I've read this report a few days ago and, honestly, I didn't know what to think. I went right away to download the little app and I tried to crawl in that kid's mind by digging into his app. Admire my Jackson Pollock artwork that emerged as a result of my fooling around with it, a.k.a. Doodle Kids. I guess, the idea behind is way more important than it's actual programming. It's all based on using randomness to generate simple geometric shapes where, I reckon, about half a dozen parameters are involved. Things like shape, color, size, full or empty 'closed' shapes, position, etc... Then, some extra calls on Apple's UI touch screen libraries and Bob's your uncle. I guess, for an adult developer this is not so much of a rocket science, but a nine year old?! I mean, I was in my late teens when I first came across random numbers for crying out loud... Let alone programming (I think I was about 20 then, programming in Fortran 2 - not 4 - of all things, at the Athens Polytechnic, with bleedin' punch cards in those IBM punchers that could chop-off your thumb if you weren't too careful).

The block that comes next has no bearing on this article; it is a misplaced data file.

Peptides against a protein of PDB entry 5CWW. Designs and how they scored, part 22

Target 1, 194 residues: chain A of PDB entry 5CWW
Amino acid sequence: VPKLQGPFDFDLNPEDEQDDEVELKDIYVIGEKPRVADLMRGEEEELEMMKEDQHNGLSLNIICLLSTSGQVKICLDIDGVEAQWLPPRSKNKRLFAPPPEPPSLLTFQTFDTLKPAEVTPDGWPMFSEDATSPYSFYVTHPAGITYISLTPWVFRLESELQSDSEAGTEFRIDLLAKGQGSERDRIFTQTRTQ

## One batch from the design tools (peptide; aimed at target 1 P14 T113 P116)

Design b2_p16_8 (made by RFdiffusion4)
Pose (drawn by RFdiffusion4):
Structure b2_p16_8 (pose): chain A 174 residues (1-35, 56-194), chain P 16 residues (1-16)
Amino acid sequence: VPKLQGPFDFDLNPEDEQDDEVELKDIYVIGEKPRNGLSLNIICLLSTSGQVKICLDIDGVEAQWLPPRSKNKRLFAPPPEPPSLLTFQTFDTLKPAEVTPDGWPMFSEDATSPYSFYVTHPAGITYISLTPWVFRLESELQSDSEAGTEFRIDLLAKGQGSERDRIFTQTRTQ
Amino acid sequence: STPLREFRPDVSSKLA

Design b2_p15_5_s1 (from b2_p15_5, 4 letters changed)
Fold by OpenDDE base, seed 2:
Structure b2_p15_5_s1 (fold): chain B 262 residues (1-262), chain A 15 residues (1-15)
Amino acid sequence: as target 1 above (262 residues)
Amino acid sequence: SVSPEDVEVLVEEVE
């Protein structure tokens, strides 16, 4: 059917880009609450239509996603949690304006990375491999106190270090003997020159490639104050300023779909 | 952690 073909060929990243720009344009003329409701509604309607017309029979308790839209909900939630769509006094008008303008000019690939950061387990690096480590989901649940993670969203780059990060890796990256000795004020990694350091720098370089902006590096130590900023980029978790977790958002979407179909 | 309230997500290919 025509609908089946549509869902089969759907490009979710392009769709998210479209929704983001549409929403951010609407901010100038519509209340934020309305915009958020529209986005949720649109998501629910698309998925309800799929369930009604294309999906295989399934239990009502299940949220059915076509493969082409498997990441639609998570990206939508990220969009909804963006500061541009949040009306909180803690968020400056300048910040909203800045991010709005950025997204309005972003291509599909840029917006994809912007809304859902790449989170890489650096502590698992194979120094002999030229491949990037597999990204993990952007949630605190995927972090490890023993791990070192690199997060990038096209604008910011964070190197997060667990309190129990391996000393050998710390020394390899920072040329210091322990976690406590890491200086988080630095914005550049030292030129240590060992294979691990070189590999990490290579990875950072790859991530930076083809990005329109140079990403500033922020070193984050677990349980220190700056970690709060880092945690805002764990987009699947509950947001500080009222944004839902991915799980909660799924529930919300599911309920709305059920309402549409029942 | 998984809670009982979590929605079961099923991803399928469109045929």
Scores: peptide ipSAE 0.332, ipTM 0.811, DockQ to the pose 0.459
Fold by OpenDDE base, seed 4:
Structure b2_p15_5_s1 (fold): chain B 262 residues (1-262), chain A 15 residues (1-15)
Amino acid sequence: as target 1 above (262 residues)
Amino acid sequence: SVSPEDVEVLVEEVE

We've come a long way... and the credit for this incident goes certainly to that kid's genes and brain in the first place (let's clone him and save the world), but also to his dad, who, BTW, is a company CTO and loves to develop stuff for the iPhone... but, not to forget, to Apple itself that made iPhone developers' life so easy... from building apps with the iPhone SDK, to marketing them via the App store!
I like the comment on one of these articles about the Singapore whiz that a reader in the US made... mind you, he said, while you lay back and relax that kid is busy programming a robot that is about to take over your job! Jeez, how do you reconcile this with a $800B 'job creation' stimulus plan, brother Barack? Is Wall-e about to come to life from the keyboard of a nine year old in Singapore? Why not?